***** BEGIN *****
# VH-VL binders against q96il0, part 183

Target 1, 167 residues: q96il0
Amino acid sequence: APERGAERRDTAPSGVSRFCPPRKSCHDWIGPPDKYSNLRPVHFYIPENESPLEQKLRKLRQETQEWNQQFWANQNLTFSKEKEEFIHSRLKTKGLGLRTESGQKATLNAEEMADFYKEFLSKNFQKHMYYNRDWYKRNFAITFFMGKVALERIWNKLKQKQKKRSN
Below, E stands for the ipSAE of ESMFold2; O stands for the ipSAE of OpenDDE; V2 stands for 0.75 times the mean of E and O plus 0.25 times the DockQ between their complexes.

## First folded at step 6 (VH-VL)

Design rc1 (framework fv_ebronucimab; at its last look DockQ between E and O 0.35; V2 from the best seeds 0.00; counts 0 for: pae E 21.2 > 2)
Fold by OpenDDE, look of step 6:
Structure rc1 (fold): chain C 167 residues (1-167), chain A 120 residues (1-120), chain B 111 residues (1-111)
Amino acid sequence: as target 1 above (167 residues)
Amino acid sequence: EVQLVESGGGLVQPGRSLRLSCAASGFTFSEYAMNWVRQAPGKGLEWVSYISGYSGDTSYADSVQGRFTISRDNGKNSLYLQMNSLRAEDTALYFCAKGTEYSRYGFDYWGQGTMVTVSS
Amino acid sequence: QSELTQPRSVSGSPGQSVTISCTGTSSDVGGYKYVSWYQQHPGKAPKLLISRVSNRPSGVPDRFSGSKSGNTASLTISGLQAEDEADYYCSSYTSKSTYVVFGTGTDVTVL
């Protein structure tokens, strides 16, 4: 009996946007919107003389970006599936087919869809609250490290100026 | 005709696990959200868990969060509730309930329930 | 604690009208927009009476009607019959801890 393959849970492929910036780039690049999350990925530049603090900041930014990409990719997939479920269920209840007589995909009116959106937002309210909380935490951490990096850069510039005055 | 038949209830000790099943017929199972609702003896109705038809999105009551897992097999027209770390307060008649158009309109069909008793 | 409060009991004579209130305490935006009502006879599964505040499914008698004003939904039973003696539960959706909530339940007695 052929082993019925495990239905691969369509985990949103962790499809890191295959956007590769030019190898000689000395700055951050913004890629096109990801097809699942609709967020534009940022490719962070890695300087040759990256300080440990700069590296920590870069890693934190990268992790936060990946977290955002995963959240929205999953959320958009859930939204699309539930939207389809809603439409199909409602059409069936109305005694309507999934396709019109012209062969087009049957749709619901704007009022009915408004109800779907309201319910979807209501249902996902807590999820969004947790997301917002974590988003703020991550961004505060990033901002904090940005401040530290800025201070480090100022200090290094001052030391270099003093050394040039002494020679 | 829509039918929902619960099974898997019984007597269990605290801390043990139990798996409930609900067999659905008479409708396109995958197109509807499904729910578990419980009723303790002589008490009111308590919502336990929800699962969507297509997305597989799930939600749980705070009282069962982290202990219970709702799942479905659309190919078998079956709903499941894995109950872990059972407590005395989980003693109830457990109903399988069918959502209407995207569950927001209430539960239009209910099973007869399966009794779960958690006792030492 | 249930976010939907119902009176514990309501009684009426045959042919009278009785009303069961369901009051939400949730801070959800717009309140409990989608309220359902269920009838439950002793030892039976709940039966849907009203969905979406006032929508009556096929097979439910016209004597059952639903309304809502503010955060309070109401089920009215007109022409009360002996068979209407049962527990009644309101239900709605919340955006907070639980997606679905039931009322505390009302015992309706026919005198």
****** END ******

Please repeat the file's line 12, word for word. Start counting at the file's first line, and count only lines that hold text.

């Protein structure tokens, strides 16, 4: 009996946007919107003389970006599936087919869809609250490290100026 | 005709696990959200868990969060509730309930329930 | 604690009208927009009476009607019959801890 393959849970492929910036780039690049999350990925530049603090900041930014990409990719997939479920269920209840007589995909009116959106937002309210909380935490951490990096850069510039005055 | 038949209830000790099943017929199972609702003896109705038809999105009551897992097999027209770390307060008649158009309109069909008793 | 409060009991004579209130305490935006009502006879599964505040499914008698004003939904039973003696539960959706909530339940007695 052929082993019925495990239905691969369509985990949103962790499809890191295959956007590769030019190898000689000395700055951050913004890629096109990801097809699942609709967020534009940022490719962070890695300087040759990256300080440990700069590296920590870069890693934190990268992790936060990946977290955002995963959240929205999953959320958009859930939204699309539930939207389809809603439409199909409602059409069936109305005694309507999934396709019109012209062969087009049957749709619901704007009022009915408004109800779907309201319910979807209501249902996902807590999820969004947790997301917002974590988003703020991550961004505060990033901002904090940005401040530290800025201070480090100022200090290094001052030391270099003093050394040039002494020679 | 829509039918929902619960099974898997019984007597269990605290801390043990139990798996409930609900067999659905008479409708396109995958197109509807499904729910578990419980009723303790002589008490009111308590919502336990929800699962969507297509997305597989799930939600749980705070009282069962982290202990219970709702799942479905659309190919078998079956709903499941894995109950872990059972407590005395989980003693109830457990109903399988069918959502209407995207569950927001209430539960239009209910099973007869399966009794779960958690006792030492 | 249930976010939907119902009176514990309501009684009426045959042919009278009785009303069961369901009051939400949730801070959800717009309140409990989608309220359902269920009838439950002793030892039976709940039966849907009203969905979406006032929508009556096929097979439910016209004597059952639903309304809502503010955060309070109401089920009215007109022409009360002996068979209407049962527990009644309101239900709605919340955006907070639980997606679905039931009322505390009302015992309706026919005198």